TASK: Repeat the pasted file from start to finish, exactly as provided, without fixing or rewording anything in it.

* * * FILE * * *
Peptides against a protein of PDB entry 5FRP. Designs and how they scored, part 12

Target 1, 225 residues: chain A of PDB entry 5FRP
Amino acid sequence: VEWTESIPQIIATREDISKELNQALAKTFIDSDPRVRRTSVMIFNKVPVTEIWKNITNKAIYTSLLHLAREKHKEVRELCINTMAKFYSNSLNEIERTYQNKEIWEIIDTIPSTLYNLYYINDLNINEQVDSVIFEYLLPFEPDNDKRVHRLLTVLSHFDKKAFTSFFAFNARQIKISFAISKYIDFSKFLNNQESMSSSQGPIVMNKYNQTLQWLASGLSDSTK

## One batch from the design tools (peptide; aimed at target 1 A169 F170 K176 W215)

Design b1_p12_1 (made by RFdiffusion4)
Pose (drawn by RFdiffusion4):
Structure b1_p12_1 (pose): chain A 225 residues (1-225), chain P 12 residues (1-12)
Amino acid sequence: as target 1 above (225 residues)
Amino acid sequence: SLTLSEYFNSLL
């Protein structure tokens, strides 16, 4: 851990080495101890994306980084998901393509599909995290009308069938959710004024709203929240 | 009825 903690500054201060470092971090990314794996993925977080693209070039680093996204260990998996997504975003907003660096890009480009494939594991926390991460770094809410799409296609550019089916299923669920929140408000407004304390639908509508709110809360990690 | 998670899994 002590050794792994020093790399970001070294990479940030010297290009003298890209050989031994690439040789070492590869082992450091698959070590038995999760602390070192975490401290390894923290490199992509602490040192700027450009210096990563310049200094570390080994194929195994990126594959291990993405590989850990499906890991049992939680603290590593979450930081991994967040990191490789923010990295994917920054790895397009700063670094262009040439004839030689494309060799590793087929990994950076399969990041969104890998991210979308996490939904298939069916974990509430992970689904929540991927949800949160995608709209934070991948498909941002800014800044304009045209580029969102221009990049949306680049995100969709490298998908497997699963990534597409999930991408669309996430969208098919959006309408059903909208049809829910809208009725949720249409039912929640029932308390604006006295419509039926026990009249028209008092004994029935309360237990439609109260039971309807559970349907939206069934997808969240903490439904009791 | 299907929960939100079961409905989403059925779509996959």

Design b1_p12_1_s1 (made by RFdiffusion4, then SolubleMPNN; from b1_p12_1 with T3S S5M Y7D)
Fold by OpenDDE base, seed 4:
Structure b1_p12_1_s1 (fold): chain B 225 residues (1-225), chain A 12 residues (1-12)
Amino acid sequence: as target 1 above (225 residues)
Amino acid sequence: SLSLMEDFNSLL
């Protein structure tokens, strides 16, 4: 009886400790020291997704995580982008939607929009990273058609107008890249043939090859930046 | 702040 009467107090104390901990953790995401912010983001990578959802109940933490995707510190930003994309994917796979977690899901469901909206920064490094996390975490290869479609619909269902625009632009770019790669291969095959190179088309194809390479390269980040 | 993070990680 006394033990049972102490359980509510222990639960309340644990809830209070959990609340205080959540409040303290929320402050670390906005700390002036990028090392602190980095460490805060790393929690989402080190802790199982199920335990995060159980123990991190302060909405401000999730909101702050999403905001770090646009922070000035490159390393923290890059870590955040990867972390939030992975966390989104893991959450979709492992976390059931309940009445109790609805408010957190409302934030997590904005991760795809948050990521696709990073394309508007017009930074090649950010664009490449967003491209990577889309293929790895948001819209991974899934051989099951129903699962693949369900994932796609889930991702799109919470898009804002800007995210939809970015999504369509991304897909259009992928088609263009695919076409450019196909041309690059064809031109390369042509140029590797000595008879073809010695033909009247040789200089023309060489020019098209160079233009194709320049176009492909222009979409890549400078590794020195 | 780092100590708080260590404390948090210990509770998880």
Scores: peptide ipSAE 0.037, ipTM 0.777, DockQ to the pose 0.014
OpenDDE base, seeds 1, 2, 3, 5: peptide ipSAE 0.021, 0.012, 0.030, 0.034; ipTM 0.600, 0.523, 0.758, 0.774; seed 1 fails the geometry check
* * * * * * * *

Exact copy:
Peptides against a protein of PDB entry 5FRP. Designs and how they scored, part 12

Target 1, 225 residues: chain A of PDB entry 5FRP
Amino acid sequence: VEWTESIPQIIATREDISKELNQALAKTFIDSDPRVRRTSVMIFNKVPVTEIWKNITNKAIYTSLLHLAREKHKEVRELCINTMAKFYSNSLNEIERTYQNKEIWEIIDTIPSTLYNLYYINDLNINEQVDSVIFEYLLPFEPDNDKRVHRLLTVLSHFDKKAFTSFFAFNARQIKISFAISKYIDFSKFLNNQESMSSSQGPIVMNKYNQTLQWLASGLSDSTK

## One batch from the design tools (peptide; aimed at target 1 A169 F170 K176 W215)

Design b1_p12_1 (made by RFdiffusion4)
Pose (drawn by RFdiffusion4):
Structure b1_p12_1 (pose): chain A 225 residues (1-225), chain P 12 residues (1-12)
Amino acid sequence: as target 1 above (225 residues)
Amino acid sequence: SLTLSEYFNSLL
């Protein structure tokens, strides 16, 4: 851990080495101890994306980084998901393509599909995290009308069938959710004024709203929240 | 009825 903690500054201060470092971090990314794996993925977080693209070039680093996204260990998996997504975003907003660096890009480009494939594991926390991460770094809410799409296609550019089916299923669920929140408000407004304390639908509508709110809360990690 | 998670899994 002590050794792994020093790399970001070294990479940030010297290009003298890209050989031994690439040789070492590869082992450091698959070590038995999760602390070192975490401290390894923290490199992509602490040192700027450009210096990563310049200094570390080994194929195994990126594959291990993405590989850990499906890991049992939680603290590593979450930081991994967040990191490789923010990295994917920054790895397009700063670094262009040439004839030689494309060799590793087929990994950076399969990041969104890998991210979308996490939904298939069916974990509430992970689904929540991927949800949160995608709209934070991948498909941002800014800044304009045209580029969102221009990049949306680049995100969709490298998908497997699963990534597409999930991408669309996430969208098919959006309408059903909208049809829910809208009725949720249409039912929640029932308390604006006295419509039926026990009249028209008092004994029935309360237990439609109260039971309807559970349907939206069934997808969240903490439904009791 | 299907929960939100079961409905989403059925779509996959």

Design b1_p12_1_s1 (made by RFdiffusion4, then SolubleMPNN; from b1_p12_1 with T3S S5M Y7D)
Fold by OpenDDE base, seed 4:
Structure b1_p12_1_s1 (fold): chain B 225 residues (1-225), chain A 12 residues (1-12)
Amino acid sequence: as target 1 above (225 residues)
Amino acid sequence: SLSLMEDFNSLL
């Protein structure tokens, strides 16, 4: 009886400790020291997704995580982008939607929009990273058609107008890249043939090859930046 | 702040 009467107090104390901990953790995401912010983001990578959802109940933490995707510190930003994309994917796979977690899901469901909206920064490094996390975490290869479609619909269902625009632009770019790669291969095959190179088309194809390479390269980040 | 993070990680 006394033990049972102490359980509510222990639960309340644990809830209070959990609340205080959540409040303290929320402050670390906005700390002036990028090392602190980095460490805060790393929690989402080190802790199982199920335990995060159980123990991190302060909405401000999730909101702050999403905001770090646009922070000035490159390393923290890059870590955040990867972390939030992975966390989104893991959450979709492992976390059931309940009445109790609805408010957190409302934030997590904005991760795809948050990521696709990073394309508007017009930074090649950010664009490449967003491209990577889309293929790895948001819209991974899934051989099951129903699962693949369900994932796609889930991702799109919470898009804002800007995210939809970015999504369509991304897909259009992928088609263009695919076409450019196909041309690059064809031109390369042509140029590797000595008879073809010695033909009247040789200089023309060489020019098209160079233009194709320049176009492909222009979409890549400078590794020195 | 780092100590708080260590404390948090210990509770998880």
Scores: peptide ipSAE 0.037, ipTM 0.777, DockQ to the pose 0.014
OpenDDE base, seeds 1, 2, 3, 5: peptide ipSAE 0.021, 0.012, 0.030, 0.034; ipTM 0.600, 0.523, 0.758, 0.774; seed 1 fails the geometry check